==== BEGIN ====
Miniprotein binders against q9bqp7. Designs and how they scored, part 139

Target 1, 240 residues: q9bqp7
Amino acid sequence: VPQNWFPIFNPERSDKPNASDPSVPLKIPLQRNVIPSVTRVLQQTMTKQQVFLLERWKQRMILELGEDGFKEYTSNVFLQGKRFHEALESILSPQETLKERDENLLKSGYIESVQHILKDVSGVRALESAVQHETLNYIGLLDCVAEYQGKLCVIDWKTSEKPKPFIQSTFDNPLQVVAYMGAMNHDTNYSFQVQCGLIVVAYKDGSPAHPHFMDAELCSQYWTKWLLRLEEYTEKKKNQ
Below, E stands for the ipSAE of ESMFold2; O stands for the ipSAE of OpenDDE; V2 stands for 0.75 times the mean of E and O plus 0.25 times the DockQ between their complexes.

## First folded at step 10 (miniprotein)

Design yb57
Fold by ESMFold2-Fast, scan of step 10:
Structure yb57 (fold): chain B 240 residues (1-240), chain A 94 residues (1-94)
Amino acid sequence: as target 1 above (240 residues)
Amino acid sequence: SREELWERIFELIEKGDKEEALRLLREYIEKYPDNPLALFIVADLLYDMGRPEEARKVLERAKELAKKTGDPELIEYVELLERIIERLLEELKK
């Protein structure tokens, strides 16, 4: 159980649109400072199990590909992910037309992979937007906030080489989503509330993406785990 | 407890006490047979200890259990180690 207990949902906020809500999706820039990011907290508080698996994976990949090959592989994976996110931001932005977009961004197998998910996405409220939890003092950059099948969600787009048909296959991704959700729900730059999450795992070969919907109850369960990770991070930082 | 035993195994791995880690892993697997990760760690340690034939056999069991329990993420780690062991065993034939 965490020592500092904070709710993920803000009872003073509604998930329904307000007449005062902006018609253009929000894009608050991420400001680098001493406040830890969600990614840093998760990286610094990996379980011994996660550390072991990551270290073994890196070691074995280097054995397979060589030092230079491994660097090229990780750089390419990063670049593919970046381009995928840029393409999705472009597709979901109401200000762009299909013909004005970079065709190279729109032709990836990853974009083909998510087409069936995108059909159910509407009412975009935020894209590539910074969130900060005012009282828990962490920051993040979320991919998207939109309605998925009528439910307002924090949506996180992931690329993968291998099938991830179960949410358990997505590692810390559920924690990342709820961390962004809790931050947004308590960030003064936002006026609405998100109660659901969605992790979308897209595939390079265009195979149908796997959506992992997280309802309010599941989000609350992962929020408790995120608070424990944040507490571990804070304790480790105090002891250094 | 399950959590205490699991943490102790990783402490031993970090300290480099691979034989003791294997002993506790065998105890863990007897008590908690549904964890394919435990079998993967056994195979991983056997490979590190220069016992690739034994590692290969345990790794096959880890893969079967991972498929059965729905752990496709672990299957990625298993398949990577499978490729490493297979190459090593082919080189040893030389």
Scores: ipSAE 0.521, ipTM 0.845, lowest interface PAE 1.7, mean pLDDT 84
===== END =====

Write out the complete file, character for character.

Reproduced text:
Miniprotein binders against q9bqp7. Designs and how they scored, part 139

Target 1, 240 residues: q9bqp7
Amino acid sequence: VPQNWFPIFNPERSDKPNASDPSVPLKIPLQRNVIPSVTRVLQQTMTKQQVFLLERWKQRMILELGEDGFKEYTSNVFLQGKRFHEALESILSPQETLKERDENLLKSGYIESVQHILKDVSGVRALESAVQHETLNYIGLLDCVAEYQGKLCVIDWKTSEKPKPFIQSTFDNPLQVVAYMGAMNHDTNYSFQVQCGLIVVAYKDGSPAHPHFMDAELCSQYWTKWLLRLEEYTEKKKNQ
Below, E stands for the ipSAE of ESMFold2; O stands for the ipSAE of OpenDDE; V2 stands for 0.75 times the mean of E and O plus 0.25 times the DockQ between their complexes.

## First folded at step 10 (miniprotein)

Design yb57
Fold by ESMFold2-Fast, scan of step 10:
Structure yb57 (fold): chain B 240 residues (1-240), chain A 94 residues (1-94)
Amino acid sequence: as target 1 above (240 residues)
Amino acid sequence: SREELWERIFELIEKGDKEEALRLLREYIEKYPDNPLALFIVADLLYDMGRPEEARKVLERAKELAKKTGDPELIEYVELLERIIERLLEELKK
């Protein structure tokens, strides 16, 4: 159980649109400072199990590909992910037309992979937007906030080489989503509330993406785990 | 407890006490047979200890259990180690 207990949902906020809500999706820039990011907290508080698996994976990949090959592989994976996110931001932005977009961004197998998910996405409220939890003092950059099948969600787009048909296959991704959700729900730059999450795992070969919907109850369960990770991070930082 | 035993195994791995880690892993697997990760760690340690034939056999069991329990993420780690062991065993034939 965490020592500092904070709710993920803000009872003073509604998930329904307000007449005062902006018609253009929000894009608050991420400001680098001493406040830890969600990614840093998760990286610094990996379980011994996660550390072991990551270290073994890196070691074995280097054995397979060589030092230079491994660097090229990780750089390419990063670049593919970046381009995928840029393409999705472009597709979901109401200000762009299909013909004005970079065709190279729109032709990836990853974009083909998510087409069936995108059909159910509407009412975009935020894209590539910074969130900060005012009282828990962490920051993040979320991919998207939109309605998925009528439910307002924090949506996180992931690329993968291998099938991830179960949410358990997505590692810390559920924690990342709820961390962004809790931050947004308590960030003064936002006026609405998100109660659901969605992790979308897209595939390079265009195979149908796997959506992992997280309802309010599941989000609350992962929020408790995120608070424990944040507490571990804070304790480790105090002891250094 | 399950959590205490699991943490102790990783402490031993970090300290480099691979034989003791294997002993506790065998105890863990007897008590908690549904964890394919435990079998993967056994195979991983056997490979590190220069016992690739034994590692290969345990790794096959880890893969079967991972498929059965729905752990496709672990299957990625298993398949990577499978490729490493297979190459090593082919080189040893030389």
Scores: ipSAE 0.521, ipTM 0.845, lowest interface PAE 1.7, mean pLDDT 84